Following a meeting with Environment Minister Robert Mitchell, members of the Coalition for the Protection of PEI Water ask, in anticipation of the next phase of development of a Water Act, for interim measures to protect water including a moratorium on bottling water for export:
Dear Minister Mitchell
Thank you for meeting with us last week. We were able to cover some of our concerns and we look forward to further discussions with you as we move towards a comprehensive water act. We wanted to follow up on the meeting with some key concerns and questions that we have.
We must impress upon you that we do believe that it would be a prudent and responsible decision to put a hold on future water extraction permits for anything other than the most essential purposes while we await the Water Act. We realize that this is a difficult challenge. While businesses have a certain expectation of expediency, we believe it is your role to impress upon them that any decisions around water use must primarily be grounded in having a system in place that first of all respects our environment and protects our water for future generations. The very process of developing a Water Act reflects the collective awareness that our current policies and regulations been inadequate in accomplishing these key goals. We believe that it is not acceptable to continue to make decisions about water use based upon problematic policies.
One of the important recognitions for us from that meeting is that it seems like no one (including the Coalition) has thought about how decisions about water use and permits will be made in the interim period while the Water Act is being developed. So it is not surprising that current policies, however inadequate, become the ‘fall back’ position.
While we do support a ‘moratorium’ on new permits and uses, we think that it is essential that there be an interim set of priorities for water use developed while we await the Water Act. If decisions must be made in the interim, they need to be grounded in these principles and provide the opportunity to meet ‘essential’ needs. From the consultations, there seems to be widespread agreement that our priorities must always be given first to maintaining healthy ecosystems, providing for basic human needs, and for fire and emergency services. All other permits and new uses can be seen as lower priority and should await the Water Act, and the opportunity to have the discussions and consultations we need about how we believe our water should be used.
Such guidelines would have supported postponing the decision on the AquaBounty applications for permits as a nonessential use, and for the proposed bottled water plant in Brookvale that plans to use PEI water for export.
There are other reasons why a moratorium would be advisable. While we appreciate that you have advised businesses that permits granted now might not be applicable under a new Act, the unsettled issues about grandfather clauses raises serious concerns about whether the province would be liable or responsible for costs should a permit need to be rescinded. We include some other relevant questions and comments about the permitting process.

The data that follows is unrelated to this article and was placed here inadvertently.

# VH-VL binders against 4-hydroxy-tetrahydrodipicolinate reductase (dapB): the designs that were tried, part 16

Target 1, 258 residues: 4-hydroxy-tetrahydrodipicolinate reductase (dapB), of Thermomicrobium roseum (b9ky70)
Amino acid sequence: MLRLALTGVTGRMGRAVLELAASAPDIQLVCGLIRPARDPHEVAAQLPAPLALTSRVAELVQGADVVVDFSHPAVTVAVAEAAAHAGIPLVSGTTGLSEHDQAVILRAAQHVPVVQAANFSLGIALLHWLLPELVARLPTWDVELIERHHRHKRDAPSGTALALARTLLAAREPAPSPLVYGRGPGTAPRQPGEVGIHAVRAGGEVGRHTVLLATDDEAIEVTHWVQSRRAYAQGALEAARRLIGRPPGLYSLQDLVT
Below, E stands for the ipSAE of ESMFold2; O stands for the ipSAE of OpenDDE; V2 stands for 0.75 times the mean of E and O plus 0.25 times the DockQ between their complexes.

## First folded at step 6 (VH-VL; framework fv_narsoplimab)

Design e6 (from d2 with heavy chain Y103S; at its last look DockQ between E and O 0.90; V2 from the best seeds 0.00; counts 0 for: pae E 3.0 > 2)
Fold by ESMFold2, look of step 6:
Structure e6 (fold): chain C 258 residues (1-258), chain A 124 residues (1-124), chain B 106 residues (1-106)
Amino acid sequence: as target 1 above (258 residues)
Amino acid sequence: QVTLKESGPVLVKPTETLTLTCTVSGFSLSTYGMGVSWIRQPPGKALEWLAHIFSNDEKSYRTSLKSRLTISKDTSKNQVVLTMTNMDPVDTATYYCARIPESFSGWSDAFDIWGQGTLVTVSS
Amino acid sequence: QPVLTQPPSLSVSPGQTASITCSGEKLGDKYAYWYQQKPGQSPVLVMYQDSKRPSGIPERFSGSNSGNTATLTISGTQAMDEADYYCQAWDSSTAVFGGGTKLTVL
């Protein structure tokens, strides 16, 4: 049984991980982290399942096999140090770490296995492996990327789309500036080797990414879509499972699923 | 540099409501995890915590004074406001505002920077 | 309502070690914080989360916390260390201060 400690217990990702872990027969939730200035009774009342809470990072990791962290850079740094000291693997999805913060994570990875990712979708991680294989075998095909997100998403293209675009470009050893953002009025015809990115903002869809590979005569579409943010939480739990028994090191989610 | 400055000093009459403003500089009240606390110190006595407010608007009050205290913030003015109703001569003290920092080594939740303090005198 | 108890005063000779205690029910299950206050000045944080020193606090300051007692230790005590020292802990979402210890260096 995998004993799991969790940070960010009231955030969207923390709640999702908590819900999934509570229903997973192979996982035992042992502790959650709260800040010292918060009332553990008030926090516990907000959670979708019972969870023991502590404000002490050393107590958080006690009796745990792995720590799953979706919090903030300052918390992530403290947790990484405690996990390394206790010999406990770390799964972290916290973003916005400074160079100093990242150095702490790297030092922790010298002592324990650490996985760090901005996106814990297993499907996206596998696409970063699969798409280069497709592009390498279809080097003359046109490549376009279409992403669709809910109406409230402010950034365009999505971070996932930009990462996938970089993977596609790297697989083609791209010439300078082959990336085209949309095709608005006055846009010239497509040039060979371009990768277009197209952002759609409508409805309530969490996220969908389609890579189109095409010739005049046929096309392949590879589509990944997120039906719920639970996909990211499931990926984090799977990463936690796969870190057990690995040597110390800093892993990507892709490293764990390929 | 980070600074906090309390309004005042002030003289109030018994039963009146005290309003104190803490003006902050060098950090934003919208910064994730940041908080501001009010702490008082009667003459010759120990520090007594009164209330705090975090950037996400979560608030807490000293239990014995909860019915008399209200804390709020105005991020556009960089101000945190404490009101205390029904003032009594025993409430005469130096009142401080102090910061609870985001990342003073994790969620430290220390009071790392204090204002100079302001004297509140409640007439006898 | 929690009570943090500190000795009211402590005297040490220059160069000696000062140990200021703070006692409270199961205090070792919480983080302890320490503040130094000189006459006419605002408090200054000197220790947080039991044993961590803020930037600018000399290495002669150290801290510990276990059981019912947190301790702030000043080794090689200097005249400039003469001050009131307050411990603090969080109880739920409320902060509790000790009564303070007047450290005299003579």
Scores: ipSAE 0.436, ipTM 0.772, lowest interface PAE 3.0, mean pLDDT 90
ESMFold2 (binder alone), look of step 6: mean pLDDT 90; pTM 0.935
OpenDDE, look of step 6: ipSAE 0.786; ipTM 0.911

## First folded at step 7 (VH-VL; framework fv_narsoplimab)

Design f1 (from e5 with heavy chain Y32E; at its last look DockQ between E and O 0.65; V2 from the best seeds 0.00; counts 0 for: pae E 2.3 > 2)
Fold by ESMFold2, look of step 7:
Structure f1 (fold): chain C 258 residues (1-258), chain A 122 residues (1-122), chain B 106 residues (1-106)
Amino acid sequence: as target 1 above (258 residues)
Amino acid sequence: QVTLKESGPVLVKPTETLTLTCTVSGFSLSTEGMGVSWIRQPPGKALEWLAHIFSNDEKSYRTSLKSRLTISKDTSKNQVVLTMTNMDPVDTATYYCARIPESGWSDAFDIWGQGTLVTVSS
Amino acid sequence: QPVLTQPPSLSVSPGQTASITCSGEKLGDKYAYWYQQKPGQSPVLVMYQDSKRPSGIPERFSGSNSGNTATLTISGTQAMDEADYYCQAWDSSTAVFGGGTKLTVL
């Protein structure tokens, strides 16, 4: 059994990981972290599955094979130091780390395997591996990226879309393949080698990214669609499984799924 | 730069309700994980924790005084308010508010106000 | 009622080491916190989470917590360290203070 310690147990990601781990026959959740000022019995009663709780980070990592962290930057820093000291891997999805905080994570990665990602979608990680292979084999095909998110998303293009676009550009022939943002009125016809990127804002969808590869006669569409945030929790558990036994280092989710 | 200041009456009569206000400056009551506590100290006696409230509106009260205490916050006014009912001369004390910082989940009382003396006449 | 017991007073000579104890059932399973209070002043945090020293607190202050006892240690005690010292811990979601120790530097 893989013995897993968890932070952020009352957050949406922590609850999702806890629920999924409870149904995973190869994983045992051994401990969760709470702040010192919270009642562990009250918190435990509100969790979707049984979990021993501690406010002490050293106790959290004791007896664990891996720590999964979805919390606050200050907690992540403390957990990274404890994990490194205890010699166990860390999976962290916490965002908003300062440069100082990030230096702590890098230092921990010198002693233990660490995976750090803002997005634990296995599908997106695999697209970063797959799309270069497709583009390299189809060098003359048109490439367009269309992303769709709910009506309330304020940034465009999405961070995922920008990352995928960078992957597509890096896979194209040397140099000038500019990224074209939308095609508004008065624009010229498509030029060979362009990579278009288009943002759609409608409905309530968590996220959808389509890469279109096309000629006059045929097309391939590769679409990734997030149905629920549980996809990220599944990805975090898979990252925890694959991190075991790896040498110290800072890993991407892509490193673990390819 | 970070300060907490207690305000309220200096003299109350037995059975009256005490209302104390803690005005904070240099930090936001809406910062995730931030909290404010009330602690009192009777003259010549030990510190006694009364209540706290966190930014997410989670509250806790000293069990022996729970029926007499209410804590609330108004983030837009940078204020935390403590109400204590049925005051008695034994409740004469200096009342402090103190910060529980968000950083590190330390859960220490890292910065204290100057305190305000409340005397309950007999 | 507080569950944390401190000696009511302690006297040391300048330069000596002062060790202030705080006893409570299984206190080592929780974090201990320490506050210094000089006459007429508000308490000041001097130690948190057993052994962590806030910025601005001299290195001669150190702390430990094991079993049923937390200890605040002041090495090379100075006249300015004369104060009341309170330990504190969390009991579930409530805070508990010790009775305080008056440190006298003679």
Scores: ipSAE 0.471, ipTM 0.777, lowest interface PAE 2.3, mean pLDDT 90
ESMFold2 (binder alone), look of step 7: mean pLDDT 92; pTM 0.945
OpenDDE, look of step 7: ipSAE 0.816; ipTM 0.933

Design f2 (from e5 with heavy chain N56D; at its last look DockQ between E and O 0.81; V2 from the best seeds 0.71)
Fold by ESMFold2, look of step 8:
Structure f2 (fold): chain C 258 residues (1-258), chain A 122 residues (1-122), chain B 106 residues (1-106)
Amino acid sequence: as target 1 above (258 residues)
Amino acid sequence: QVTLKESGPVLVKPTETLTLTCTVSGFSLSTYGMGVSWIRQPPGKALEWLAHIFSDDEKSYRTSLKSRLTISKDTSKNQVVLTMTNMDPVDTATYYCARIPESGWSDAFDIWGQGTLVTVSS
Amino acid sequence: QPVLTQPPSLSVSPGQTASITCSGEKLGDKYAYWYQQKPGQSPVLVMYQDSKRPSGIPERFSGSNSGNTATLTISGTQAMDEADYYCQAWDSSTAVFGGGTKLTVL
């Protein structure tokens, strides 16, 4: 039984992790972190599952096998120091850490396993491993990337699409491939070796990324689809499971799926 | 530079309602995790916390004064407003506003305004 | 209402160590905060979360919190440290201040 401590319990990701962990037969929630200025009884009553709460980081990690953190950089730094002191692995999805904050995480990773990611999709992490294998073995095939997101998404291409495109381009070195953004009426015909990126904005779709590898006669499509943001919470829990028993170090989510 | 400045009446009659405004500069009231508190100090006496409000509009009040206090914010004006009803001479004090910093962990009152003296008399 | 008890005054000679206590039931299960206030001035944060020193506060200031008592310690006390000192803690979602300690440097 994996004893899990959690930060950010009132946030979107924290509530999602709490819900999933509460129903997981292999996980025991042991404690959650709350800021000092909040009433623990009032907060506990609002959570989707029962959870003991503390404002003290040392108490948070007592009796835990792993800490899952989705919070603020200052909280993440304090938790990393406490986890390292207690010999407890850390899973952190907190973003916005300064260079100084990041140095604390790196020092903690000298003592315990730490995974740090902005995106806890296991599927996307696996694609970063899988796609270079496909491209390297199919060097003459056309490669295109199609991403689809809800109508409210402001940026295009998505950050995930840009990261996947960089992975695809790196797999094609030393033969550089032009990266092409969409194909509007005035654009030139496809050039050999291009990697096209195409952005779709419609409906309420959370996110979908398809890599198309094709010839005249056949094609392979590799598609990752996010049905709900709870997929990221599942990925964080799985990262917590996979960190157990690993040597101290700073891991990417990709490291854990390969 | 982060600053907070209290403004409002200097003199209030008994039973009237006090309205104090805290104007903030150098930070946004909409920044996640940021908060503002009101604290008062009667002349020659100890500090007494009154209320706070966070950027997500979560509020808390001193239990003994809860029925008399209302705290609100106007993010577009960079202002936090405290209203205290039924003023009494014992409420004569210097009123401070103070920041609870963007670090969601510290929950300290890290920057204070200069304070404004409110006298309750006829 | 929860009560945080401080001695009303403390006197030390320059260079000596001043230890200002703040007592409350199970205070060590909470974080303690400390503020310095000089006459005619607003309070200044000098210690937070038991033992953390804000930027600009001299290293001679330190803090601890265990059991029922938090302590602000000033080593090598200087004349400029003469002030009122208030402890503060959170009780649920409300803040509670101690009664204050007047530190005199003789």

Is a PEI permit transferable to another property or business owner? Can it be included in a personal estate as property to be inherited? Is it collateral for a bank loan? Can excess capacity be sold or traded (or combined into a new enterprise?) Can neighbors who lose a well or can property owners in a watershed that is drained stop the permitted owner from impacting them? Can PEI rights be sold or transferred to a private interest in another province or to an international interest?
Not only should we be looking at responsible management of water within the province, but also at considering the sovereignty and future food and water security of the Island. We have mutual reasons to prevent PEI water from being a privately owned global commodity.
John Quimby, who lived in California, mentioned the effect of grandfathered water rights there given in 1914 that affected private property owners, the public and government during an historic drought emergency in 2014.
Closer to home, we have seen the public response to the Nestle model of extraction for profit during a drought emergency in Ontario.
Finally, the discussion of the proposed water bottling plant in Brookvale reflected major gaps in policy that needs to be immediately addressed. It was surprising to learn that your department had no jurisdiction to decide about this proposal if the applicants stayed within the existing water extraction guidelines. As we all agree, the way we use our water is an important moral and ethical issue and one that is hotly contested. It is much more than a business decision that can be made by individuals. It was clear that the existing policies would make it possible for any other entrepreneurs to pursue a similar plan. We would be taking a major step toward the commodification of water, without even discussing it.
We urge you to address this policy gap by declaring a moratorium on going forward on any developments of bottled water for export, and will then hope it will be addressed in the Act.
Catherine O’Brien, Don Mazer, Chris Ortenburger, Leo Broderick, John Quimby, For the Coalition for the Protection of PEI Water